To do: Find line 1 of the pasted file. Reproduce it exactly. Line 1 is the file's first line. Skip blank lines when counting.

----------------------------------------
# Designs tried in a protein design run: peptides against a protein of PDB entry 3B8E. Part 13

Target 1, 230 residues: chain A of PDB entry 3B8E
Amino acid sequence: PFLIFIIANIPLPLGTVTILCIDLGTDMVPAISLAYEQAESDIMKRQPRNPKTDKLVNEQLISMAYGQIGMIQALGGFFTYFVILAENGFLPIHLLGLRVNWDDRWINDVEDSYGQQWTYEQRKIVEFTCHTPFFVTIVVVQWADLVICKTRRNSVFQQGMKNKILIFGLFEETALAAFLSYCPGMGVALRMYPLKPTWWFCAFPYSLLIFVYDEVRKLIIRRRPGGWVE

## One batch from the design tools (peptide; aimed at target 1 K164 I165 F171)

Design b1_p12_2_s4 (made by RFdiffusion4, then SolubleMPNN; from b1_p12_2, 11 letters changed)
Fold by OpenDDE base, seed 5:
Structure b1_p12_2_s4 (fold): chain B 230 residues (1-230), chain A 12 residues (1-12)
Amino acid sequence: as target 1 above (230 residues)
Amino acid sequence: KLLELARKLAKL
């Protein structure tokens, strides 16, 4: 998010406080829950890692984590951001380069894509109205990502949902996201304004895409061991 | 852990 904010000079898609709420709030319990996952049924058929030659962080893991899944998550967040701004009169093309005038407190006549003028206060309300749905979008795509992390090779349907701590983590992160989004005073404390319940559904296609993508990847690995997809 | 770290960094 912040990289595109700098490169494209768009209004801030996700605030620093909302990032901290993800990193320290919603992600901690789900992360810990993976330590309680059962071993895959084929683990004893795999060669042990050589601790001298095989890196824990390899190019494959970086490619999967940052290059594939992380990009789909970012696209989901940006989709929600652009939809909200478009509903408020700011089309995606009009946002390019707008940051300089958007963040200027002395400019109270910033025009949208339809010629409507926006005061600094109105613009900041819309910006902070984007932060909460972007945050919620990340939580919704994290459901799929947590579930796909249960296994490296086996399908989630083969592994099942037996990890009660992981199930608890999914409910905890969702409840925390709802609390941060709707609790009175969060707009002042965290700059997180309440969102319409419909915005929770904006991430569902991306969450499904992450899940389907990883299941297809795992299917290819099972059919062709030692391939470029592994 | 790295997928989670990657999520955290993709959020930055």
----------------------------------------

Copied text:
# Designs tried in a protein design run: peptides against a protein of PDB entry 3B8E. Part 13